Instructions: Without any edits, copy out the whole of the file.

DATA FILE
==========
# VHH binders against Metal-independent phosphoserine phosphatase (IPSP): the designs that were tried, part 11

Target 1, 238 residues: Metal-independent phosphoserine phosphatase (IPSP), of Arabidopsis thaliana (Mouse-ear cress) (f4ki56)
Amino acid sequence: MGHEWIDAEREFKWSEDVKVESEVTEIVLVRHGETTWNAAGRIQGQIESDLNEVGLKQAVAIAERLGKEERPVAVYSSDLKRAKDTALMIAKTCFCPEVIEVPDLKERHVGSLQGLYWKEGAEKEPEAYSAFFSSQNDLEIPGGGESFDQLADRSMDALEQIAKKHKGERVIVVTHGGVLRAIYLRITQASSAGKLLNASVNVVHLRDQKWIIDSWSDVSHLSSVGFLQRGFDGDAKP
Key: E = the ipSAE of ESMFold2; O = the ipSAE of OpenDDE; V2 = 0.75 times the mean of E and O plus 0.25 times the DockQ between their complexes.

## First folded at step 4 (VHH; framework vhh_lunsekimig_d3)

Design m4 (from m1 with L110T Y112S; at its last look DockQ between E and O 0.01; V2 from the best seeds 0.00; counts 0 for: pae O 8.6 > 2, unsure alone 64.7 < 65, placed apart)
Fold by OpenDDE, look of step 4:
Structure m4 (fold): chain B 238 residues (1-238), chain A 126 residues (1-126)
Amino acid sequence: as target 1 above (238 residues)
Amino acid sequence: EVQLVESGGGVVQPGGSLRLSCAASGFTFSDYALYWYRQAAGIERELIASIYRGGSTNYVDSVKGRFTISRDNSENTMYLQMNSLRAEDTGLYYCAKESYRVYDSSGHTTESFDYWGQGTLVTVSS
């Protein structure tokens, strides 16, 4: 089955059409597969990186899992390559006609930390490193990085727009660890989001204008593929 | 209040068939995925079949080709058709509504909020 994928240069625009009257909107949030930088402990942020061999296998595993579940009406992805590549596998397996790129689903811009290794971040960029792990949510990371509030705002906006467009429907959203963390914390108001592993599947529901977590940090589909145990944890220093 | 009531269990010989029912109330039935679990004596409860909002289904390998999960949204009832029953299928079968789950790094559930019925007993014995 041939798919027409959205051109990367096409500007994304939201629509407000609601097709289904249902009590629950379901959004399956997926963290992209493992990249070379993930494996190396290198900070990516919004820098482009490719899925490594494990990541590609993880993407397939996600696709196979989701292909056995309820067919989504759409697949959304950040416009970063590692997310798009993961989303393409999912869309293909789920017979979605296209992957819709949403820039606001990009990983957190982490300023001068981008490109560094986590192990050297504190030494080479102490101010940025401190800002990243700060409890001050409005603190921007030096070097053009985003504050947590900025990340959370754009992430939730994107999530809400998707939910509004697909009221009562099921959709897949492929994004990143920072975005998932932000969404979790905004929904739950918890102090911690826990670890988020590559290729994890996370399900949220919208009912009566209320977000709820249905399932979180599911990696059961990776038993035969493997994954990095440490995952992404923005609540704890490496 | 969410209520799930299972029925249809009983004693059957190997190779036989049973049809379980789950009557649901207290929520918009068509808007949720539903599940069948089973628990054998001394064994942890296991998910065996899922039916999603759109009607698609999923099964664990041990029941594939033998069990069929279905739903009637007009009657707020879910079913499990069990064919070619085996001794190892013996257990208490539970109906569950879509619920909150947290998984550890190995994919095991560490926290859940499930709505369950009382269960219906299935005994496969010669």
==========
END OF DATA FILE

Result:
# VHH binders against Metal-independent phosphoserine phosphatase (IPSP): the designs that were tried, part 11

Target 1, 238 residues: Metal-independent phosphoserine phosphatase (IPSP), of Arabidopsis thaliana (Mouse-ear cress) (f4ki56)
Amino acid sequence: MGHEWIDAEREFKWSEDVKVESEVTEIVLVRHGETTWNAAGRIQGQIESDLNEVGLKQAVAIAERLGKEERPVAVYSSDLKRAKDTALMIAKTCFCPEVIEVPDLKERHVGSLQGLYWKEGAEKEPEAYSAFFSSQNDLEIPGGGESFDQLADRSMDALEQIAKKHKGERVIVVTHGGVLRAIYLRITQASSAGKLLNASVNVVHLRDQKWIIDSWSDVSHLSSVGFLQRGFDGDAKP
Key: E = the ipSAE of ESMFold2; O = the ipSAE of OpenDDE; V2 = 0.75 times the mean of E and O plus 0.25 times the DockQ between their complexes.

## First folded at step 4 (VHH; framework vhh_lunsekimig_d3)

Design m4 (from m1 with L110T Y112S; at its last look DockQ between E and O 0.01; V2 from the best seeds 0.00; counts 0 for: pae O 8.6 > 2, unsure alone 64.7 < 65, placed apart)
Fold by OpenDDE, look of step 4:
Structure m4 (fold): chain B 238 residues (1-238), chain A 126 residues (1-126)
Amino acid sequence: as target 1 above (238 residues)
Amino acid sequence: EVQLVESGGGVVQPGGSLRLSCAASGFTFSDYALYWYRQAAGIERELIASIYRGGSTNYVDSVKGRFTISRDNSENTMYLQMNSLRAEDTGLYYCAKESYRVYDSSGHTTESFDYWGQGTLVTVSS
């Protein structure tokens, strides 16, 4: 089955059409597969990186899992390559006609930390490193990085727009660890989001204008593929 | 209040068939995925079949080709058709509504909020 994928240069625009009257909107949030930088402990942020061999296998595993579940009406992805590549596998397996790129689903811009290794971040960029792990949510990371509030705002906006467009429907959203963390914390108001592993599947529901977590940090589909145990944890220093 | 009531269990010989029912109330039935679990004596409860909002289904390998999960949204009832029953299928079968789950790094559930019925007993014995 041939798919027409959205051109990367096409500007994304939201629509407000609601097709289904249902009590629950379901959004399956997926963290992209493992990249070379993930494996190396290198900070990516919004820098482009490719899925490594494990990541590609993880993407397939996600696709196979989701292909056995309820067919989504759409697949959304950040416009970063590692997310798009993961989303393409999912869309293909789920017979979605296209992957819709949403820039606001990009990983957190982490300023001068981008490109560094986590192990050297504190030494080479102490101010940025401190800002990243700060409890001050409005603190921007030096070097053009985003504050947590900025990340959370754009992430939730994107999530809400998707939910509004697909009221009562099921959709897949492929994004990143920072975005998932932000969404979790905004929904739950918890102090911690826990670890988020590559290729994890996370399900949220919208009912009566209320977000709820249905399932979180599911990696059961990776038993035969493997994954990095440490995952992404923005609540704890490496 | 969410209520799930299972029925249809009983004693059957190997190779036989049973049809379980789950009557649901207290929520918009068509808007949720539903599940069948089973628990054998001394064994942890296991998910065996899922039916999603759109009607698609999923099964664990041990029941594939033998069990069929279905739903009637007009009657707020879910079913499990069990064919070619085996001794190892013996257990208490539970109906569950879509619920909150947290998984550890190995994919095991560490926290859940499930709505369950009382269960219906299935005994496969010669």